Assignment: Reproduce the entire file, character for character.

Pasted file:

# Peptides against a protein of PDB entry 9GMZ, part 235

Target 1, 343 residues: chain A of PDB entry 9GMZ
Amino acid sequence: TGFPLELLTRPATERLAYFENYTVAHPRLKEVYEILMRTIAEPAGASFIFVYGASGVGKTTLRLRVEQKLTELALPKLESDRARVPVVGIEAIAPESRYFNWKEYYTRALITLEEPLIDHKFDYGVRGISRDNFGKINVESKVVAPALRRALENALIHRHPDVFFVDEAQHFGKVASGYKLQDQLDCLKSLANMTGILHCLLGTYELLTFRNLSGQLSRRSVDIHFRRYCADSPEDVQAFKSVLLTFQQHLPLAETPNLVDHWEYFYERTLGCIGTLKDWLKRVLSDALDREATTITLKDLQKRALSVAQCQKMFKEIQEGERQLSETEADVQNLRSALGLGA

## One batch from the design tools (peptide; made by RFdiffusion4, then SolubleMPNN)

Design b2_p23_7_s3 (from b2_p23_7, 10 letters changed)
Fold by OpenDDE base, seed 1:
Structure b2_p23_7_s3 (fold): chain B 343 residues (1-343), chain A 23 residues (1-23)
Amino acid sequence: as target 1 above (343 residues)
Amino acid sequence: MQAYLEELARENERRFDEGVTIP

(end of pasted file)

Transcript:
# Peptides against a protein of PDB entry 9GMZ, part 235

Target 1, 343 residues: chain A of PDB entry 9GMZ
Amino acid sequence: TGFPLELLTRPATERLAYFENYTVAHPRLKEVYEILMRTIAEPAGASFIFVYGASGVGKTTLRLRVEQKLTELALPKLESDRARVPVVGIEAIAPESRYFNWKEYYTRALITLEEPLIDHKFDYGVRGISRDNFGKINVESKVVAPALRRALENALIHRHPDVFFVDEAQHFGKVASGYKLQDQLDCLKSLANMTGILHCLLGTYELLTFRNLSGQLSRRSVDIHFRRYCADSPEDVQAFKSVLLTFQQHLPLAETPNLVDHWEYFYERTLGCIGTLKDWLKRVLSDALDREATTITLKDLQKRALSVAQCQKMFKEIQEGERQLSETEADVQNLRSALGLGA

## One batch from the design tools (peptide; made by RFdiffusion4, then SolubleMPNN)

Design b2_p23_7_s3 (from b2_p23_7, 10 letters changed)
Fold by OpenDDE base, seed 1:
Structure b2_p23_7_s3 (fold): chain B 343 residues (1-343), chain A 23 residues (1-23)
Amino acid sequence: as target 1 above (343 residues)
Amino acid sequence: MQAYLEELARENERRFDEGVTIP